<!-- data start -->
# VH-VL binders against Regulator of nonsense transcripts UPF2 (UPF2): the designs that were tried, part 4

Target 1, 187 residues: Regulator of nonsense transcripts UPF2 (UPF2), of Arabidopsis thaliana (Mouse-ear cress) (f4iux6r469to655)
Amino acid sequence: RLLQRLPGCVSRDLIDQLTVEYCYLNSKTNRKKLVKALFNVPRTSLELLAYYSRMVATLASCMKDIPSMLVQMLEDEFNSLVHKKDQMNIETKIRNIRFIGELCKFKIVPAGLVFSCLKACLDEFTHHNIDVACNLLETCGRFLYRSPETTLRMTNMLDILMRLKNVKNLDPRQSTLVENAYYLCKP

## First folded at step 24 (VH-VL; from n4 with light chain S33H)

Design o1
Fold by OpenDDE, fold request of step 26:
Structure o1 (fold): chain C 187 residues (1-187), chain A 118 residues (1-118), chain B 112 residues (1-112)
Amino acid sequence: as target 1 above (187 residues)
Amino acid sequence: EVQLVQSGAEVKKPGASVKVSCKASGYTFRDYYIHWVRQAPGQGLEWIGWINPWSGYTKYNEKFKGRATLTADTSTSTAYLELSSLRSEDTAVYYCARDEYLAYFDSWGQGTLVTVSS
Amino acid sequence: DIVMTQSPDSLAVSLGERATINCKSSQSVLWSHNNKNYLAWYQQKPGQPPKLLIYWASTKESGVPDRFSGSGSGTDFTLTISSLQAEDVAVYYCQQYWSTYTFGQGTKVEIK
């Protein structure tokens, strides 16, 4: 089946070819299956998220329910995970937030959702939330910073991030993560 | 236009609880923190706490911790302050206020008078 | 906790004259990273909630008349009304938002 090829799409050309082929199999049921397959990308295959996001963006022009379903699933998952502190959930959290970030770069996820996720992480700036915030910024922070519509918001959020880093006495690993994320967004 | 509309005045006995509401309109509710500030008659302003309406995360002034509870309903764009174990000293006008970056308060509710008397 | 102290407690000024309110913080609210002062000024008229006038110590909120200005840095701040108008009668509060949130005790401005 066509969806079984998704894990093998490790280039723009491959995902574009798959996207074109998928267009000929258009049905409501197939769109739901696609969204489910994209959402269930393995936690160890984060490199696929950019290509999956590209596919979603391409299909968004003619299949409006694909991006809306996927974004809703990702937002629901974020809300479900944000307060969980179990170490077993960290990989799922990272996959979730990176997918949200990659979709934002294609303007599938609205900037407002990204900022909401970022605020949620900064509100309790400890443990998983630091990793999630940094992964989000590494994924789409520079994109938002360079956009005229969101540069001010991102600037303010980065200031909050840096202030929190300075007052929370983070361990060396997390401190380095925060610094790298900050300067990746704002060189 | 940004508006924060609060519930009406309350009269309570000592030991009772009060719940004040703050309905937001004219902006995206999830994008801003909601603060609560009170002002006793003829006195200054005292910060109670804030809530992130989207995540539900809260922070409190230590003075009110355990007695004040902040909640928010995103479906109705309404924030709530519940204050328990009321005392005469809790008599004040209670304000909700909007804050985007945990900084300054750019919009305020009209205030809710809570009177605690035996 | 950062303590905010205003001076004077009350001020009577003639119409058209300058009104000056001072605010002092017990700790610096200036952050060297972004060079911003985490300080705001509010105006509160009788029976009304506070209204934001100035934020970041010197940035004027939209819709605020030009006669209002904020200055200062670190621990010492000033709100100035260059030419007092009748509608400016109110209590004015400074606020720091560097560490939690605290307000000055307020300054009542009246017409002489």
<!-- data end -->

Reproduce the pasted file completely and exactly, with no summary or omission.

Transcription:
# VH-VL binders against Regulator of nonsense transcripts UPF2 (UPF2): the designs that were tried, part 4

Target 1, 187 residues: Regulator of nonsense transcripts UPF2 (UPF2), of Arabidopsis thaliana (Mouse-ear cress) (f4iux6r469to655)
Amino acid sequence: RLLQRLPGCVSRDLIDQLTVEYCYLNSKTNRKKLVKALFNVPRTSLELLAYYSRMVATLASCMKDIPSMLVQMLEDEFNSLVHKKDQMNIETKIRNIRFIGELCKFKIVPAGLVFSCLKACLDEFTHHNIDVACNLLETCGRFLYRSPETTLRMTNMLDILMRLKNVKNLDPRQSTLVENAYYLCKP

## First folded at step 24 (VH-VL; from n4 with light chain S33H)

Design o1
Fold by OpenDDE, fold request of step 26:
Structure o1 (fold): chain C 187 residues (1-187), chain A 118 residues (1-118), chain B 112 residues (1-112)
Amino acid sequence: as target 1 above (187 residues)
Amino acid sequence: EVQLVQSGAEVKKPGASVKVSCKASGYTFRDYYIHWVRQAPGQGLEWIGWINPWSGYTKYNEKFKGRATLTADTSTSTAYLELSSLRSEDTAVYYCARDEYLAYFDSWGQGTLVTVSS
Amino acid sequence: DIVMTQSPDSLAVSLGERATINCKSSQSVLWSHNNKNYLAWYQQKPGQPPKLLIYWASTKESGVPDRFSGSGSGTDFTLTISSLQAEDVAVYYCQQYWSTYTFGQGTKVEIK
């Protein structure tokens, strides 16, 4: 089946070819299956998220329910995970937030959702939330910073991030993560 | 236009609880923190706490911790302050206020008078 | 906790004259990273909630008349009304938002 090829799409050309082929199999049921397959990308295959996001963006022009379903699933998952502190959930959290970030770069996820996720992480700036915030910024922070519509918001959020880093006495690993994320967004 | 509309005045006995509401309109509710500030008659302003309406995360002034509870309903764009174990000293006008970056308060509710008397 | 102290407690000024309110913080609210002062000024008229006038110590909120200005840095701040108008009668509060949130005790401005 066509969806079984998704894990093998490790280039723009491959995902574009798959996207074109998928267009000929258009049905409501197939769109739901696609969204489910994209959402269930393995936690160890984060490199696929950019290509999956590209596919979603391409299909968004003619299949409006694909991006809306996927974004809703990702937002629901974020809300479900944000307060969980179990170490077993960290990989799922990272996959979730990176997918949200990659979709934002294609303007599938609205900037407002990204900022909401970022605020949620900064509100309790400890443990998983630091990793999630940094992964989000590494994924789409520079994109938002360079956009005229969101540069001010991102600037303010980065200031909050840096202030929190300075007052929370983070361990060396997390401190380095925060610094790298900050300067990746704002060189 | 940004508006924060609060519930009406309350009269309570000592030991009772009060719940004040703050309905937001004219902006995206999830994008801003909601603060609560009170002002006793003829006195200054005292910060109670804030809530992130989207995540539900809260922070409190230590003075009110355990007695004040902040909640928010995103479906109705309404924030709530519940204050328990009321005392005469809790008599004040209670304000909700909007804050985007945990900084300054750019919009305020009209205030809710809570009177605690035996 | 950062303590905010205003001076004077009350001020009577003639119409058209300058009104000056001072605010002092017990700790610096200036952050060297972004060079911003985490300080705001509010105006509160009788029976009304506070209204934001100035934020970041010197940035004027939209819709605020030009006669209002904020200055200062670190621990010492000033709100100035260059030419007092009748509608400016109110209590004015400074606020720091560097560490939690605290307000000055307020300054009542009246017409002489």